While Fahima Ismail was indulging in the offerings at the Kings Park Stadium-based fair, which had an eastern flavour, with her husband Shaheed and daughter Neelam on December 28, robbers stripped parts from her Toyota Corolla.
“My car was ransacked and the computer box and ignition were taken, but as the car was being readied for towing, Neelam found an unknown cellphone on the back seat.
“We suspected it belonged to the robber,” Ismail claimed.
Ismail sought the help of a security official, Shane Sterling, who took the phone from her to verify its ownership.
“When I asked Shane to return the phone so I could hand it to police, he insisted on keeping it,” she said.
“I trusted him and let him keep the phone, but I have not been able to reach him since and his wife said he was not available.” SAPS spokesperson, Captain Thembeka Mbhele, confirmed a case of theft was being investigated by police, but could not provide details on the missing cellphone.
Sterling, however, claimed the cellphone belonged to an innocent man whose phone had gone missing earlier.
Sterling said: “I took the cellphone to see who it belonged to. When I switched it on I was able to contact the owner as he sent a WhatsApp message after seeing his number was being used.”
Sterling, who has been in the security business for 16 years, said when he returned the phone to its apparent owner, a man from Cato Manor, he could see the man was “genuinely innocent”.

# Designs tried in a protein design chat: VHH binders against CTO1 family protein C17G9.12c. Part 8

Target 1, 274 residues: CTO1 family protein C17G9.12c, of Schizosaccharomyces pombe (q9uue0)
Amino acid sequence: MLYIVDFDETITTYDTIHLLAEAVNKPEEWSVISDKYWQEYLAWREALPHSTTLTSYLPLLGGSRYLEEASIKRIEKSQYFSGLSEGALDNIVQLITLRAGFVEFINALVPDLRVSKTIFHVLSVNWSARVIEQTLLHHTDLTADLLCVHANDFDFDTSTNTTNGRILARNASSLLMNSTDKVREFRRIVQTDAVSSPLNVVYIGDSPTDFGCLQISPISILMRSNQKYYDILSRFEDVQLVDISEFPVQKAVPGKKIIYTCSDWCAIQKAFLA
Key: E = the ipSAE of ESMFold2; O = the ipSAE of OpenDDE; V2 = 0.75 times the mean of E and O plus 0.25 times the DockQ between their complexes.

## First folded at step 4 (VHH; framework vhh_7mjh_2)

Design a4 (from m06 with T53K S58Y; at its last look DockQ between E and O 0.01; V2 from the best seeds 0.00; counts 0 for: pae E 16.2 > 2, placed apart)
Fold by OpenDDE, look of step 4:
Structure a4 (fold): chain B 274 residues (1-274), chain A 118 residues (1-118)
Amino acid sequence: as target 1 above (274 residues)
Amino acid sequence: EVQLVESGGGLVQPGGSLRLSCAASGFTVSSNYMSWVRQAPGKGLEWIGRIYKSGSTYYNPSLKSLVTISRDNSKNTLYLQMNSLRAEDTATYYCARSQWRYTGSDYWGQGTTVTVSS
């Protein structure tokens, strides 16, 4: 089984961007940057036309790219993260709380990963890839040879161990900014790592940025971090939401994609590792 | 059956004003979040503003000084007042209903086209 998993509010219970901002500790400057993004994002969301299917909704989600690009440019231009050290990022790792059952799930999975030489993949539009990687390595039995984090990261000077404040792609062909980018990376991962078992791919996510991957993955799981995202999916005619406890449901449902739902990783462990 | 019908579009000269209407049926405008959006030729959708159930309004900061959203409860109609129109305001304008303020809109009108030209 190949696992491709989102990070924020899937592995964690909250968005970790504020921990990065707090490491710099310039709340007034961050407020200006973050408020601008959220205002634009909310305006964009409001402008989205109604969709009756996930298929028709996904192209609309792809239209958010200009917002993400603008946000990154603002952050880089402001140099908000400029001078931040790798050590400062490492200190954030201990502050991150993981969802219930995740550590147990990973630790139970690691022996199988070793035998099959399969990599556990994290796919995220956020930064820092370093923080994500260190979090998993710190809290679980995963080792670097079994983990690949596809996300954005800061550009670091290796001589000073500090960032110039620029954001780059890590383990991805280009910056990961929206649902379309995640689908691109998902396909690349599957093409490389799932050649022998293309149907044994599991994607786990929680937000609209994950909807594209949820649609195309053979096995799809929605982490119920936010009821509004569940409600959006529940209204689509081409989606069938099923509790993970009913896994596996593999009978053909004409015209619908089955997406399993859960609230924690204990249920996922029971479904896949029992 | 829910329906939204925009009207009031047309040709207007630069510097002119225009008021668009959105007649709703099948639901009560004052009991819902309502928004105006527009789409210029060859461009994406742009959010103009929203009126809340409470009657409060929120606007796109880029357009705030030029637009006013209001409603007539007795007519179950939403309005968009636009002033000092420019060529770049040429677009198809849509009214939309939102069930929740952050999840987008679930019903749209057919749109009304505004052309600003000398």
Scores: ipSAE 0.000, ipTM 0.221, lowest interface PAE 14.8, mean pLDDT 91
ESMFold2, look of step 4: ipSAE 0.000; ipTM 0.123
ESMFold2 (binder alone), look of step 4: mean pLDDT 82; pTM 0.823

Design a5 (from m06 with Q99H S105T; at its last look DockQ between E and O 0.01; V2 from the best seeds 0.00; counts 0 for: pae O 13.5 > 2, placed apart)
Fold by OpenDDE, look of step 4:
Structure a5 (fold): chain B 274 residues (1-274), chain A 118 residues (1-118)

“I was just the middle man and tried to help as best I could. I haven’t been able to return her (Ismail’s) calls because I am constantly working. And when I met the owner of the phone I could tell in my heart that he was a good guy,” he said.
Sterling said he had misplaced the man’s details as he was in the process of relocating. He added it was common for robbers to plant items belonging to others in order to escape suspicion.
Ismail was incensed that Sterling had released possible evidence.
“Regardless of who the phone belonged to, it was evidence that he tampered with. That phone was a key link to the robbers and it would have helped to ensure justice was done,” she claimed.
Ismail believes the fair organisers ought to take responsibility for her loss. However, a disclaimer in the parking area warns motorists they park at their own risk.
“I want to know what were the security officials doing at the time of the robbery?” Ismail asked.
The fair’s management was asked for comment but had not submitted a response at the time of going to print.